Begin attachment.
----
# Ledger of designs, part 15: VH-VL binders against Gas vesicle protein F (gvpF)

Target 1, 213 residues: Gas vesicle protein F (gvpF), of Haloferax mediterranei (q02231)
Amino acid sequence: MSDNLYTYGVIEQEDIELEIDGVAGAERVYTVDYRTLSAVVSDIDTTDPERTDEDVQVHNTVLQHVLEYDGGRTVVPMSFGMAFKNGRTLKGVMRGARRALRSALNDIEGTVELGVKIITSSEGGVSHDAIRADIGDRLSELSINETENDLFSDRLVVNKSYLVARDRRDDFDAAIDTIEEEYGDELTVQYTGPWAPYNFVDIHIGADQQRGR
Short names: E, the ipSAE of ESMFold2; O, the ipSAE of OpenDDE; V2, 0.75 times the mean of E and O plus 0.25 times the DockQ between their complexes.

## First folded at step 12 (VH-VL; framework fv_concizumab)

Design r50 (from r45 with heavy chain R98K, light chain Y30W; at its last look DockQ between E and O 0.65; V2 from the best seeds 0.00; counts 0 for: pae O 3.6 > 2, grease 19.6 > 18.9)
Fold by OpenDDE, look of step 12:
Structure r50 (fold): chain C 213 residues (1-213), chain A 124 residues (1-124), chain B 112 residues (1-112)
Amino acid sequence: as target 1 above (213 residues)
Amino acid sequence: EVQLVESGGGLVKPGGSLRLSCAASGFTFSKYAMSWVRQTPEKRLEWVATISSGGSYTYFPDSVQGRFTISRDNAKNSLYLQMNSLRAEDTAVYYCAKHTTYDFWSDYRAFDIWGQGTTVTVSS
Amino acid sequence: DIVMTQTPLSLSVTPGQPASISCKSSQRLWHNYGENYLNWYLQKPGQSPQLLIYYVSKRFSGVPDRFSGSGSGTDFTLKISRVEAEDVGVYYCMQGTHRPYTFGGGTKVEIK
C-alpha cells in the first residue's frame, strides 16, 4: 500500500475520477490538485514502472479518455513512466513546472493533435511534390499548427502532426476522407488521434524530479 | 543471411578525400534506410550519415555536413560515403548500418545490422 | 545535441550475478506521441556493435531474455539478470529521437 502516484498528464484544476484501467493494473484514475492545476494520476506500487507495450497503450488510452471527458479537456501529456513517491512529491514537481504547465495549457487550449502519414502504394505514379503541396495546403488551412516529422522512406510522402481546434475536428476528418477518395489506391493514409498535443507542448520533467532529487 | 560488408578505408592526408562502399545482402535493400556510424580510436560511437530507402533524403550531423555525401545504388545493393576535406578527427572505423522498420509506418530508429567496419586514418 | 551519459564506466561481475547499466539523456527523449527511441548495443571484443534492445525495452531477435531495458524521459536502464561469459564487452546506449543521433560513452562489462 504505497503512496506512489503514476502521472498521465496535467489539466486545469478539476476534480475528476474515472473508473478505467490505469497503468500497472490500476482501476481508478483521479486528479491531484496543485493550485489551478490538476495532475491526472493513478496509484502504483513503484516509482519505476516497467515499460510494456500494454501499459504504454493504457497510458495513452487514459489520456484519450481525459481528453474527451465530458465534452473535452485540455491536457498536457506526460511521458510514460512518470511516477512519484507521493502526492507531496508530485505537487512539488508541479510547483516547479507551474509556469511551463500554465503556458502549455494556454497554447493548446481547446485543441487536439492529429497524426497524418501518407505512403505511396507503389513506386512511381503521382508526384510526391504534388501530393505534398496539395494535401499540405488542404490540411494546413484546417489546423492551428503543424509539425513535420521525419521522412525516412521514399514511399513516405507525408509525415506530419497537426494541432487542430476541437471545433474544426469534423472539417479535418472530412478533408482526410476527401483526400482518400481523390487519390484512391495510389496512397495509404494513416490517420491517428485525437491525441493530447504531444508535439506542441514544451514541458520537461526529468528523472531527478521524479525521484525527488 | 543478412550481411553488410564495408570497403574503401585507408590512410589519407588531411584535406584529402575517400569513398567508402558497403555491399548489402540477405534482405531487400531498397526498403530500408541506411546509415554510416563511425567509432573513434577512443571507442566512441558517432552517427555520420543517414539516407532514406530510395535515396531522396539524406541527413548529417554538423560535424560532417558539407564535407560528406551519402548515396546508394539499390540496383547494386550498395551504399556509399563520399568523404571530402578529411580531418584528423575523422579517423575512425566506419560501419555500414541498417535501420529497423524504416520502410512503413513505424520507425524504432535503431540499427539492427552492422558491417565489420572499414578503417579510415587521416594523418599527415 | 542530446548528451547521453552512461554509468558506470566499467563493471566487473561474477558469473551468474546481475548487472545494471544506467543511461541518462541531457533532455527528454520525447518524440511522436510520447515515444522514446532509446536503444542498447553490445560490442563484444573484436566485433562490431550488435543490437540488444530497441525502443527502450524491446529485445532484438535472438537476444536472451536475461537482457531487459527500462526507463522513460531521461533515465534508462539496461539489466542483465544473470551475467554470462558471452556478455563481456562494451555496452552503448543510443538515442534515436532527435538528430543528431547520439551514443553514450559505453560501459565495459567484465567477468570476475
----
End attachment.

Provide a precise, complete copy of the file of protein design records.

# Ledger of designs, part 15: VH-VL binders against Gas vesicle protein F (gvpF)

Target 1, 213 residues: Gas vesicle protein F (gvpF), of Haloferax mediterranei (q02231)
Amino acid sequence: MSDNLYTYGVIEQEDIELEIDGVAGAERVYTVDYRTLSAVVSDIDTTDPERTDEDVQVHNTVLQHVLEYDGGRTVVPMSFGMAFKNGRTLKGVMRGARRALRSALNDIEGTVELGVKIITSSEGGVSHDAIRADIGDRLSELSINETENDLFSDRLVVNKSYLVARDRRDDFDAAIDTIEEEYGDELTVQYTGPWAPYNFVDIHIGADQQRGR
Short names: E, the ipSAE of ESMFold2; O, the ipSAE of OpenDDE; V2, 0.75 times the mean of E and O plus 0.25 times the DockQ between their complexes.

## First folded at step 12 (VH-VL; framework fv_concizumab)

Design r50 (from r45 with heavy chain R98K, light chain Y30W; at its last look DockQ between E and O 0.65; V2 from the best seeds 0.00; counts 0 for: pae O 3.6 > 2, grease 19.6 > 18.9)
Fold by OpenDDE, look of step 12:
Structure r50 (fold): chain C 213 residues (1-213), chain A 124 residues (1-124), chain B 112 residues (1-112)
Amino acid sequence: as target 1 above (213 residues)
Amino acid sequence: EVQLVESGGGLVKPGGSLRLSCAASGFTFSKYAMSWVRQTPEKRLEWVATISSGGSYTYFPDSVQGRFTISRDNAKNSLYLQMNSLRAEDTAVYYCAKHTTYDFWSDYRAFDIWGQGTTVTVSS
Amino acid sequence: DIVMTQTPLSLSVTPGQPASISCKSSQRLWHNYGENYLNWYLQKPGQSPQLLIYYVSKRFSGVPDRFSGSGSGTDFTLKISRVEAEDVGVYYCMQGTHRPYTFGGGTKVEIK
C-alpha cells in the first residue's frame, strides 16, 4: 500500500475520477490538485514502472479518455513512466513546472493533435511534390499548427502532426476522407488521434524530479 | 543471411578525400534506410550519415555536413560515403548500418545490422 | 545535441550475478506521441556493435531474455539478470529521437 502516484498528464484544476484501467493494473484514475492545476494520476506500487507495450497503450488510452471527458479537456501529456513517491512529491514537481504547465495549457487550449502519414502504394505514379503541396495546403488551412516529422522512406510522402481546434475536428476528418477518395489506391493514409498535443507542448520533467532529487 | 560488408578505408592526408562502399545482402535493400556510424580510436560511437530507402533524403550531423555525401545504388545493393576535406578527427572505423522498420509506418530508429567496419586514418 | 551519459564506466561481475547499466539523456527523449527511441548495443571484443534492445525495452531477435531495458524521459536502464561469459564487452546506449543521433560513452562489462 504505497503512496506512489503514476502521472498521465496535467489539466486545469478539476476534480475528476474515472473508473478505467490505469497503468500497472490500476482501476481508478483521479486528479491531484496543485493550485489551478490538476495532475491526472493513478496509484502504483513503484516509482519505476516497467515499460510494456500494454501499459504504454493504457497510458495513452487514459489520456484519450481525459481528453474527451465530458465534452473535452485540455491536457498536457506526460511521458510514460512518470511516477512519484507521493502526492507531496508530485505537487512539488508541479510547483516547479507551474509556469511551463500554465503556458502549455494556454497554447493548446481547446485543441487536439492529429497524426497524418501518407505512403505511396507503389513506386512511381503521382508526384510526391504534388501530393505534398496539395494535401499540405488542404490540411494546413484546417489546423492551428503543424509539425513535420521525419521522412525516412521514399514511399513516405507525408509525415506530419497537426494541432487542430476541437471545433474544426469534423472539417479535418472530412478533408482526410476527401483526400482518400481523390487519390484512391495510389496512397495509404494513416490517420491517428485525437491525441493530447504531444508535439506542441514544451514541458520537461526529468528523472531527478521524479525521484525527488 | 543478412550481411553488410564495408570497403574503401585507408590512410589519407588531411584535406584529402575517400569513398567508402558497403555491399548489402540477405534482405531487400531498397526498403530500408541506411546509415554510416563511425567509432573513434577512443571507442566512441558517432552517427555520420543517414539516407532514406530510395535515396531522396539524406541527413548529417554538423560535424560532417558539407564535407560528406551519402548515396546508394539499390540496383547494386550498395551504399556509399563520399568523404571530402578529411580531418584528423575523422579517423575512425566506419560501419555500414541498417535501420529497423524504416520502410512503413513505424520507425524504432535503431540499427539492427552492422558491417565489420572499414578503417579510415587521416594523418599527415 | 542530446548528451547521453552512461554509468558506470566499467563493471566487473561474477558469473551468474546481475548487472545494471544506467543511461541518462541531457533532455527528454520525447518524440511522436510520447515515444522514446532509446536503444542498447553490445560490442563484444573484436566485433562490431550488435543490437540488444530497441525502443527502450524491446529485445532484438535472438537476444536472451536475461537482457531487459527500462526507463522513460531521461533515465534508462539496461539489466542483465544473470551475467554470462558471452556478455563481456562494451555496452552503448543510443538515442534515436532527435538528430543528431547520439551514443553514450559505453560501459565495459567484465567477468570476475